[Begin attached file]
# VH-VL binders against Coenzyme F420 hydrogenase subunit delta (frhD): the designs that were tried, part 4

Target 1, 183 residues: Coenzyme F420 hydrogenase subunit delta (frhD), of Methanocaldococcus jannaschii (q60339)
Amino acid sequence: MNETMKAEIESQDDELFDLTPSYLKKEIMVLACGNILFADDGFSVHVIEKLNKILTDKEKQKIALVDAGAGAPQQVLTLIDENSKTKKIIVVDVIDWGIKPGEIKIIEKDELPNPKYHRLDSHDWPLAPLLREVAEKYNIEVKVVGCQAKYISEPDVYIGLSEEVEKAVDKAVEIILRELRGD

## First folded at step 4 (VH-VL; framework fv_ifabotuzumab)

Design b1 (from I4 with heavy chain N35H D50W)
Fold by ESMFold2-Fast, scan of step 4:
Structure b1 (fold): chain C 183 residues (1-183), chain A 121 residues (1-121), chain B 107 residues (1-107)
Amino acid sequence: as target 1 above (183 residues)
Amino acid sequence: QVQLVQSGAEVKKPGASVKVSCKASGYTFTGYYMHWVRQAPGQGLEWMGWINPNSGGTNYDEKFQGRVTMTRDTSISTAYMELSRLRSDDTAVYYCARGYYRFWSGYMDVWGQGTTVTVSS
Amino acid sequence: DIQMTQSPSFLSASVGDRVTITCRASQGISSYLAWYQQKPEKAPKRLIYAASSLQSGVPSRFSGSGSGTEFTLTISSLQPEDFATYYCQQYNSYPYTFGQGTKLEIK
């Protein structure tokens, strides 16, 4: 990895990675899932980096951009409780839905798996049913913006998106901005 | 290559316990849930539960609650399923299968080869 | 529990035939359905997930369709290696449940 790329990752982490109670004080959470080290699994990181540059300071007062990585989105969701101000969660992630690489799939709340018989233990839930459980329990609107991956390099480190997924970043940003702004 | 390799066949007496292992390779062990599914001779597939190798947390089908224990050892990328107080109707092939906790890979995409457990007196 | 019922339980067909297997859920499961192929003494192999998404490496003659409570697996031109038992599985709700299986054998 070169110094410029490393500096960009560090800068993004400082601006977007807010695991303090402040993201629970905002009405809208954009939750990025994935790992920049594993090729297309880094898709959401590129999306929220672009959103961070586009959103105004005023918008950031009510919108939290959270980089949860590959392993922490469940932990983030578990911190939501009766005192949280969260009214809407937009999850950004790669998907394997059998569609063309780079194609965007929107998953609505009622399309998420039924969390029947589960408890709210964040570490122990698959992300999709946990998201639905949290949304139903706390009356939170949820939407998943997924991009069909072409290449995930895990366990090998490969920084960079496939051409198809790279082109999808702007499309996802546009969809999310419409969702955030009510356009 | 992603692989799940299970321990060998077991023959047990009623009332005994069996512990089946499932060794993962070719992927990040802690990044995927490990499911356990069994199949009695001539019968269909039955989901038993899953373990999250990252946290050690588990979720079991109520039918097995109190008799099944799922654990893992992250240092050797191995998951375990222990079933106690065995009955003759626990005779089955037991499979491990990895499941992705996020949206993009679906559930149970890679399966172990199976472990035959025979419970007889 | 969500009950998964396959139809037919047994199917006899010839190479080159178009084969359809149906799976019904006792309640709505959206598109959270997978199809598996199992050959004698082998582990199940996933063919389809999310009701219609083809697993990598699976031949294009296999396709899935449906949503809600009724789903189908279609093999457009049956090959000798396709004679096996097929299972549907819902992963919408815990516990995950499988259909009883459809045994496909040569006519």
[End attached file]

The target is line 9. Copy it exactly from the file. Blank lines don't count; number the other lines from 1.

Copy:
Amino acid sequence: QVQLVQSGAEVKKPGASVKVSCKASGYTFTGYYMHWVRQAPGQGLEWMGWINPNSGGTNYDEKFQGRVTMTRDTSISTAYMELSRLRSDDTAVYYCARGYYRFWSGYMDVWGQGTTVTVSS